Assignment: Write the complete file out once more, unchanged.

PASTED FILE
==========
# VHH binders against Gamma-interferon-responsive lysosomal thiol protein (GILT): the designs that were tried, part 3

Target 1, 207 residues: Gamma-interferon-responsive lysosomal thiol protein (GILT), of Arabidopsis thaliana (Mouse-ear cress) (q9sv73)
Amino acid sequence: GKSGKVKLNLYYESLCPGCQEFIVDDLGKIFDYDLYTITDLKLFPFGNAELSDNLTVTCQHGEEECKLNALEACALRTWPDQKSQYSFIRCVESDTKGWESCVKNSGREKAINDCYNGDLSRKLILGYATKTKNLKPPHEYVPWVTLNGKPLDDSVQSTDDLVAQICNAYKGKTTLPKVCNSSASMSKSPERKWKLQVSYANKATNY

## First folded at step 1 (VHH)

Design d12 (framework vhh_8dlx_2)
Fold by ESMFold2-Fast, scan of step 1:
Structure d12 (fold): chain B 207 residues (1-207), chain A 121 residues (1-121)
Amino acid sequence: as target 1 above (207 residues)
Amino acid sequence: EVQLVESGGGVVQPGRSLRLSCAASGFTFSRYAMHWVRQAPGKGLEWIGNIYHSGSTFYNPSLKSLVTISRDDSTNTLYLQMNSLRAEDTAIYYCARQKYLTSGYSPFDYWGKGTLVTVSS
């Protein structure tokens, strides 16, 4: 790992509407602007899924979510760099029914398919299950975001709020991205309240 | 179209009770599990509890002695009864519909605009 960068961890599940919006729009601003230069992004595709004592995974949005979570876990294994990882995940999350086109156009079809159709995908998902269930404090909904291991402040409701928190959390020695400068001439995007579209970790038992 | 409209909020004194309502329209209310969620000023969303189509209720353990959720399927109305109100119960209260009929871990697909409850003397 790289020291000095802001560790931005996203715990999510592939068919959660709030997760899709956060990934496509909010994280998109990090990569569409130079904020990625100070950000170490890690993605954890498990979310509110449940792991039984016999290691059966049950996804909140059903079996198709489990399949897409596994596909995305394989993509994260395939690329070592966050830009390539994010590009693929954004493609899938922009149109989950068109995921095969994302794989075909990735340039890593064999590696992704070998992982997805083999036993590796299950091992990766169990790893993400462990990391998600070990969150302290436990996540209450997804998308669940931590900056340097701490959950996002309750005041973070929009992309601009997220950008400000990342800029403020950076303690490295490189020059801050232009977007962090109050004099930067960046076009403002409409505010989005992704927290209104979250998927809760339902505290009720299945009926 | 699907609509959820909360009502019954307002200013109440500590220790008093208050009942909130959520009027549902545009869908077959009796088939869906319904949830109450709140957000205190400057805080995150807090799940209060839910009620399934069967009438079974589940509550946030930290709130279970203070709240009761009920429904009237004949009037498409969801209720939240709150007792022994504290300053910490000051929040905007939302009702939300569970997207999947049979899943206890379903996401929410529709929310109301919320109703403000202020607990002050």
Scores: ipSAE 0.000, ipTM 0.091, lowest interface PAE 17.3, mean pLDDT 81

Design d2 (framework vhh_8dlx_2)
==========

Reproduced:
# VHH binders against Gamma-interferon-responsive lysosomal thiol protein (GILT): the designs that were tried, part 3

Target 1, 207 residues: Gamma-interferon-responsive lysosomal thiol protein (GILT), of Arabidopsis thaliana (Mouse-ear cress) (q9sv73)
Amino acid sequence: GKSGKVKLNLYYESLCPGCQEFIVDDLGKIFDYDLYTITDLKLFPFGNAELSDNLTVTCQHGEEECKLNALEACALRTWPDQKSQYSFIRCVESDTKGWESCVKNSGREKAINDCYNGDLSRKLILGYATKTKNLKPPHEYVPWVTLNGKPLDDSVQSTDDLVAQICNAYKGKTTLPKVCNSSASMSKSPERKWKLQVSYANKATNY

## First folded at step 1 (VHH)

Design d12 (framework vhh_8dlx_2)
Fold by ESMFold2-Fast, scan of step 1:
Structure d12 (fold): chain B 207 residues (1-207), chain A 121 residues (1-121)
Amino acid sequence: as target 1 above (207 residues)
Amino acid sequence: EVQLVESGGGVVQPGRSLRLSCAASGFTFSRYAMHWVRQAPGKGLEWIGNIYHSGSTFYNPSLKSLVTISRDDSTNTLYLQMNSLRAEDTAIYYCARQKYLTSGYSPFDYWGKGTLVTVSS
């Protein structure tokens, strides 16, 4: 790992509407602007899924979510760099029914398919299950975001709020991205309240 | 179209009770599990509890002695009864519909605009 960068961890599940919006729009601003230069992004595709004592995974949005979570876990294994990882995940999350086109156009079809159709995908998902269930404090909904291991402040409701928190959390020695400068001439995007579209970790038992 | 409209909020004194309502329209209310969620000023969303189509209720353990959720399927109305109100119960209260009929871990697909409850003397 790289020291000095802001560790931005996203715990999510592939068919959660709030997760899709956060990934496509909010994280998109990090990569569409130079904020990625100070950000170490890690993605954890498990979310509110449940792991039984016999290691059966049950996804909140059903079996198709489990399949897409596994596909995305394989993509994260395939690329070592966050830009390539994010590009693929954004493609899938922009149109989950068109995921095969994302794989075909990735340039890593064999590696992704070998992982997805083999036993590796299950091992990766169990790893993400462990990391998600070990969150302290436990996540209450997804998308669940931590900056340097701490959950996002309750005041973070929009992309601009997220950008400000990342800029403020950076303690490295490189020059801050232009977007962090109050004099930067960046076009403002409409505010989005992704927290209104979250998927809760339902505290009720299945009926 | 699907609509959820909360009502019954307002200013109440500590220790008093208050009942909130959520009027549902545009869908077959009796088939869906319904949830109450709140957000205190400057805080995150807090799940209060839910009620399934069967009438079974589940509550946030930290709130279970203070709240009761009920429904009237004949009037498409969801209720939240709150007792022994504290300053910490000051929040905007939302009702939300569970997207999947049979899943206890379903996401929410529709929310109301919320109703403000202020607990002050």
Scores: ipSAE 0.000, ipTM 0.091, lowest interface PAE 17.3, mean pLDDT 81

Design d2 (framework vhh_8dlx_2)